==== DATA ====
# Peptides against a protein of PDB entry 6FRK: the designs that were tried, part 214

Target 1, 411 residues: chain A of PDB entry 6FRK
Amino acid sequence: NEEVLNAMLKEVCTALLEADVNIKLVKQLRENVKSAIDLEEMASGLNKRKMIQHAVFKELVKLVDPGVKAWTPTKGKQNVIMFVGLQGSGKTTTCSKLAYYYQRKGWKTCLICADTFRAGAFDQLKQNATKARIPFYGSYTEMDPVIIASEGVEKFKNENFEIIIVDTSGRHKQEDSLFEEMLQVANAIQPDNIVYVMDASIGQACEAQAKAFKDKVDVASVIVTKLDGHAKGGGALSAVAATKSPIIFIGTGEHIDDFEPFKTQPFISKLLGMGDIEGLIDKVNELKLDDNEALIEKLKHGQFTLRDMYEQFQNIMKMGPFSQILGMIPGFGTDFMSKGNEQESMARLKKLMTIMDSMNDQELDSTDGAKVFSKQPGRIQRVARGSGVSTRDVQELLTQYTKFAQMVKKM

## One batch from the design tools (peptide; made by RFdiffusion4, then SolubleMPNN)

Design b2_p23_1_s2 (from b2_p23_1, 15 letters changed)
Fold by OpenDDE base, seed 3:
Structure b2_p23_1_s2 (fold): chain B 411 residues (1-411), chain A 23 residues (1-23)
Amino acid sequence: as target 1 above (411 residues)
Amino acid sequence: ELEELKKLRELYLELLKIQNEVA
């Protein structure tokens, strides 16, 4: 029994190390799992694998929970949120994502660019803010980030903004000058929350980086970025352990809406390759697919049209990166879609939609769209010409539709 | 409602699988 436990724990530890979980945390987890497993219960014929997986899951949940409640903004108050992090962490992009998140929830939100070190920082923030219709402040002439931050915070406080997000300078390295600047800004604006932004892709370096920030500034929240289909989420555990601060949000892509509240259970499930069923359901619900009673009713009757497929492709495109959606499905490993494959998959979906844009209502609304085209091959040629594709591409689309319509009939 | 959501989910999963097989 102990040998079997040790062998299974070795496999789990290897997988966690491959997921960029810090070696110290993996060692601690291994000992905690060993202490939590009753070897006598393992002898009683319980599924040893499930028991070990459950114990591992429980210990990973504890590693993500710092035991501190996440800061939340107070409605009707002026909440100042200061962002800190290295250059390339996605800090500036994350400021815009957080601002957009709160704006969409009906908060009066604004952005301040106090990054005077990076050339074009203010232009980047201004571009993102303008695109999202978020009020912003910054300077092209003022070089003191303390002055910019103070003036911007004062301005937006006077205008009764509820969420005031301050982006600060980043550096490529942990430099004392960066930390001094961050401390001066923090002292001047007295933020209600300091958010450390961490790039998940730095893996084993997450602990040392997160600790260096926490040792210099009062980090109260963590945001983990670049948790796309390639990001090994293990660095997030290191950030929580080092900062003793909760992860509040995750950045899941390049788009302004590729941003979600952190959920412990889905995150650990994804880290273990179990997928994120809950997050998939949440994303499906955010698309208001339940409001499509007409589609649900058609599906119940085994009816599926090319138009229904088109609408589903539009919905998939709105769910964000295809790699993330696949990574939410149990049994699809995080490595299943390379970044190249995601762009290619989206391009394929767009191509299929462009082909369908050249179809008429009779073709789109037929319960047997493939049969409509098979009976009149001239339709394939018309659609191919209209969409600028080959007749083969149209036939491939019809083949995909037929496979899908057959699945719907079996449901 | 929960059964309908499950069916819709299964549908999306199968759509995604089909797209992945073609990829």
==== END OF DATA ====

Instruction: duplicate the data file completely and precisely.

# Peptides against a protein of PDB entry 6FRK: the designs that were tried, part 214

Target 1, 411 residues: chain A of PDB entry 6FRK
Amino acid sequence: NEEVLNAMLKEVCTALLEADVNIKLVKQLRENVKSAIDLEEMASGLNKRKMIQHAVFKELVKLVDPGVKAWTPTKGKQNVIMFVGLQGSGKTTTCSKLAYYYQRKGWKTCLICADTFRAGAFDQLKQNATKARIPFYGSYTEMDPVIIASEGVEKFKNENFEIIIVDTSGRHKQEDSLFEEMLQVANAIQPDNIVYVMDASIGQACEAQAKAFKDKVDVASVIVTKLDGHAKGGGALSAVAATKSPIIFIGTGEHIDDFEPFKTQPFISKLLGMGDIEGLIDKVNELKLDDNEALIEKLKHGQFTLRDMYEQFQNIMKMGPFSQILGMIPGFGTDFMSKGNEQESMARLKKLMTIMDSMNDQELDSTDGAKVFSKQPGRIQRVARGSGVSTRDVQELLTQYTKFAQMVKKM

## One batch from the design tools (peptide; made by RFdiffusion4, then SolubleMPNN)

Design b2_p23_1_s2 (from b2_p23_1, 15 letters changed)
Fold by OpenDDE base, seed 3:
Structure b2_p23_1_s2 (fold): chain B 411 residues (1-411), chain A 23 residues (1-23)
Amino acid sequence: as target 1 above (411 residues)
Amino acid sequence: ELEELKKLRELYLELLKIQNEVA
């Protein structure tokens, strides 16, 4: 029994190390799992694998929970949120994502660019803010980030903004000058929350980086970025352990809406390759697919049209990166879609939609769209010409539709 | 409602699988 436990724990530890979980945390987890497993219960014929997986899951949940409640903004108050992090962490992009998140929830939100070190920082923030219709402040002439931050915070406080997000300078390295600047800004604006932004892709370096920030500034929240289909989420555990601060949000892509509240259970499930069923359901619900009673009713009757497929492709495109959606499905490993494959998959979906844009209502609304085209091959040629594709591409689309319509009939 | 959501989910999963097989 102990040998079997040790062998299974070795496999789990290897997988966690491959997921960029810090070696110290993996060692601690291994000992905690060993202490939590009753070897006598393992002898009683319980599924040893499930028991070990459950114990591992429980210990990973504890590693993500710092035991501190996440800061939340107070409605009707002026909440100042200061962002800190290295250059390339996605800090500036994350400021815009957080601002957009709160704006969409009906908060009066604004952005301040106090990054005077990076050339074009203010232009980047201004571009993102303008695109999202978020009020912003910054300077092209003022070089003191303390002055910019103070003036911007004062301005937006006077205008009764509820969420005031301050982006600060980043550096490529942990430099004392960066930390001094961050401390001066923090002292001047007295933020209600300091958010450390961490790039998940730095893996084993997450602990040392997160600790260096926490040792210099009062980090109260963590945001983990670049948790796309390639990001090994293990660095997030290191950030929580080092900062003793909760992860509040995750950045899941390049788009302004590729941003979600952190959920412990889905995150650990994804880290273990179990997928994120809950997050998939949440994303499906955010698309208001339940409001499509007409589609649900058609599906119940085994009816599926090319138009229904088109609408589903539009919905998939709105769910964000295809790699993330696949990574939410149990049994699809995080490595299943390379970044190249995601762009290619989206391009394929767009191509299929462009082909369908050249179809008429009779073709789109037929319960047997493939049969409509098979009976009149001239339709394939018309659609191919209209969409600028080959007749083969149209036939491939019809083949995909037929496979899908057959699945719907079996449901 | 929960059964309908499950069916819709299964549908999306199968759509995604089909797209992945073609990829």